Councilors voice objections at school budget hearing
February 10, 2010
BERLIN — The public hearing on the school board budget turned contentious on Wednesday night as city councilors looked for cuts.
"Is there a plan B?" asked Councilor Michael Rozak, referring to the final figure of $16.8 million.
The school board answered no.
"Maybe there should be," he said.
The budget is up more than $1 million from 2009 - 2010, or 6.5 percent, not including capital improvements.
"We worked hard to reach what the council requested," Superintendent Corinne Cascadden said. Contracted salary and benefit increases and the cost of students who have to be sent out of district made achieving a flat budget impossible, she said, plus the school has to keep its accreditation.
"Our goal is to maintain the minimum standards of approval," she said, which the proposed budget does, just barely.
The increase equates to roughly a tax increase of $2.20 per $1,000 of property valuation, Councilor Mark Evans said, not what the council was hoping for.
"It's too bad the city council and the school board couldn't be more open and honest with each other," said Coucilor Rozak. Too much political posturing clouds negotiations between the two entities, he said; the school department should be creating a "needs list," not a "wish list."
"It's really hard not to laugh right now," school board vice-chair Nicole Plourde said. "This is what we need. We actually probably need more than this."
The school department has had to eat its fixed costs for the last two years, she said, because the city council decided the priority was to hold down the tax rate. Now the department is up against a wall, she said, and they have no more places to cut. "Where do you want it to come from?"
Councilor Tom McCue asked if the department had considered going to any of the units that the school had contractual agreements with to try to renegotiate.
Board chair Mitch Couture said no, the board hadn't considered negotiating yet. Seats on the board, like the council, just changed, he said, and they haven't discussed that yet.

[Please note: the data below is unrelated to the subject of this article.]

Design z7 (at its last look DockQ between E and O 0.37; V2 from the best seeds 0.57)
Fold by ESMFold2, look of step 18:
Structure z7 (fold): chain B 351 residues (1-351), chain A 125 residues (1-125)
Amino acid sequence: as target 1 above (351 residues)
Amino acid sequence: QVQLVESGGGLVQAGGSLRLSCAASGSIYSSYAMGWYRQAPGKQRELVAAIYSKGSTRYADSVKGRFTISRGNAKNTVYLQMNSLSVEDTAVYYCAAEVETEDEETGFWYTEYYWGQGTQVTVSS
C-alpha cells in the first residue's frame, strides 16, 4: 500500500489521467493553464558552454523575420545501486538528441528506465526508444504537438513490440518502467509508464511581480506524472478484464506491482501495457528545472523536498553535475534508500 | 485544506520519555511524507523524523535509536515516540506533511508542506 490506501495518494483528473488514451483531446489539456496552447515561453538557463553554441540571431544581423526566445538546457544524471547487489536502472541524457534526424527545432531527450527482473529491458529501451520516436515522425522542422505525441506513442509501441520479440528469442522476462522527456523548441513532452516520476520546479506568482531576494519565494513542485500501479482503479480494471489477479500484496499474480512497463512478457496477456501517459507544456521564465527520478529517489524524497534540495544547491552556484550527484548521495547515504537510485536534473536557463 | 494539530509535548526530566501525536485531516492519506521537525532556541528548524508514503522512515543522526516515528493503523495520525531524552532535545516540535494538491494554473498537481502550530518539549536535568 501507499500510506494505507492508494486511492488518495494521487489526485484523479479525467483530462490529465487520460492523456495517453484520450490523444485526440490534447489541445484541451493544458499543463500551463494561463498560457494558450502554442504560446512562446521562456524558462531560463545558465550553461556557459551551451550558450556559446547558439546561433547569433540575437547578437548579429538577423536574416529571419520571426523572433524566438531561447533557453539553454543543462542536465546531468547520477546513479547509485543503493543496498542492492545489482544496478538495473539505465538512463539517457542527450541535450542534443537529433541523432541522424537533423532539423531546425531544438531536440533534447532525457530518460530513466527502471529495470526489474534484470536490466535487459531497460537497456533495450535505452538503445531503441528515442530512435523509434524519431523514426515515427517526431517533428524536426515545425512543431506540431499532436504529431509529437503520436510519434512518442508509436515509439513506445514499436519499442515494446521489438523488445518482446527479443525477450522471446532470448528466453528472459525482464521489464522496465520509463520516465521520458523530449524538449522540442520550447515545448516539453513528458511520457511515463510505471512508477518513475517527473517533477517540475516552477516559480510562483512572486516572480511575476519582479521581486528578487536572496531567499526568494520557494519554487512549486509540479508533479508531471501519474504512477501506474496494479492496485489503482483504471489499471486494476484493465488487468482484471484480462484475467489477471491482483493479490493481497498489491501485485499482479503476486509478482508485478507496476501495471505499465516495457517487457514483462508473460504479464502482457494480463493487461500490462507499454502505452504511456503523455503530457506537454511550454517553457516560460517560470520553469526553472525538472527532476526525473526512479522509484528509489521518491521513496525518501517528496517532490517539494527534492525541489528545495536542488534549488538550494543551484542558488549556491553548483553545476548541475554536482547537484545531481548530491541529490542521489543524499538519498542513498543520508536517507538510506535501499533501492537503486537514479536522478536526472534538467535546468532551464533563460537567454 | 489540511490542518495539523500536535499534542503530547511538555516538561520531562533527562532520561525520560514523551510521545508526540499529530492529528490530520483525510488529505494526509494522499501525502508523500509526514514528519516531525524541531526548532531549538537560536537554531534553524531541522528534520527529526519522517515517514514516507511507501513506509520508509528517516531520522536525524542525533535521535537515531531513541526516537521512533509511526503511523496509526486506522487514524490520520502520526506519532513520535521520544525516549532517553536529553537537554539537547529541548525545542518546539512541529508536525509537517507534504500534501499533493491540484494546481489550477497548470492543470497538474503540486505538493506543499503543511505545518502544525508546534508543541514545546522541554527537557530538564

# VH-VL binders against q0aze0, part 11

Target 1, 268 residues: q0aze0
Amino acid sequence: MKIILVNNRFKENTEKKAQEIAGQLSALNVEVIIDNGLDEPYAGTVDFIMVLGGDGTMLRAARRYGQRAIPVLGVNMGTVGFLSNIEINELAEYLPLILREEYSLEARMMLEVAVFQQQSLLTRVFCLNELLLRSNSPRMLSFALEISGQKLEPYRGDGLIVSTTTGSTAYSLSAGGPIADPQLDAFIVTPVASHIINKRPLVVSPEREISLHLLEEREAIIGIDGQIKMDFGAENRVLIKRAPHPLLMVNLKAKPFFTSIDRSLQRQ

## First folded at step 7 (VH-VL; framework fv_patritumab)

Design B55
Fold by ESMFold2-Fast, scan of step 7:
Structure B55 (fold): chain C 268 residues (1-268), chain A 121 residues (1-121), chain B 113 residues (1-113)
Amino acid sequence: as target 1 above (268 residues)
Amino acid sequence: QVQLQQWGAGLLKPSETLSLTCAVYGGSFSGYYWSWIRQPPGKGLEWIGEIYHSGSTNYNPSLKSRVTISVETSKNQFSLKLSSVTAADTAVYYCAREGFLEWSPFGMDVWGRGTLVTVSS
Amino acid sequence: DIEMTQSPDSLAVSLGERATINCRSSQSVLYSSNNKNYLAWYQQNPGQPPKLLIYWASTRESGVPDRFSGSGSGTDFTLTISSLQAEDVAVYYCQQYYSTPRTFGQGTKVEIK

But board secretary Martha Laflamme made it clear she wasn't going to go asking for concessions.
"I'm not willing to go to the unions and ask them to come to the table," she said, because these negotiations were made in good faith and endorsed by the council. If the unions wish to come to the table on their own she would talk, she said, but she wasn't going to go asking them to take cuts.
The cost of salaries and fringe benefits increased almost $725,000 in next year's budget, or about 5.7 percent. Superintendent Cascadden said there are no new positions in the budget.
Councilor Robert Danderson said he'd like to see the school department take a hard look at the cost of educating students from Milan and Dummer to see whether it makes sense. Students from those communities will pay between $11,255 and $13,314, depending on their grade, to attend Berlin schools.
"The citizens of Berlin are subsidizing Milan and Dummer students," he said. "It makes no sense whatsoever. They are getting a discount on my property taxes."
Board chair Couture said he felt the same way as Councilor Danderson in the past, but now he realizes those students provided added revenue without substantially increasing expenses.
Councilor Danderson said he was also in favor of allowing the school department to keep any surplus they had at the end of the year, to encourage fiscal discipline.
"I'd love to believe you," said vice-chair Plourde, but the school board has had to give city its surpluses for each of the last two years, totally $2 million.
Councilor Danderson congratulated the special education department.
"You're doing something right," he said.
During his administration the special education budget was ever increasing, he said, so it is good to see those costs have leveled off.
Councilor Evans raised concerns that the board reduced the maintenance budget by more than $20,000, but he withdrew his criticism after he realized closing Brown school has eliminated some costs.
The new budget included enrollment figures, Superintendent Cascadden said, as well as a plan for the possible influx of students as a result of the federal prison.
"We've been watching enrollment very closely," she said. "Whatever we pick up in the fall we have room for, as long as we don't pick up an exorbitant level."
A table in the budget showed what would happen if each grade increased by 12 students. Some teachers would have to be moved around, she said, and some class sizes would approach 30 students, but the school would still meet state standards.
The school department didn't request any money for capital improvement because they weren't sure what approach the new council intends to take on capital improvements, Assistant Superintendent Marion Huntley said.
The budget increase is held to about $550,000, or 3.4 percent if the 100 percent cut in capital improvements is factored in.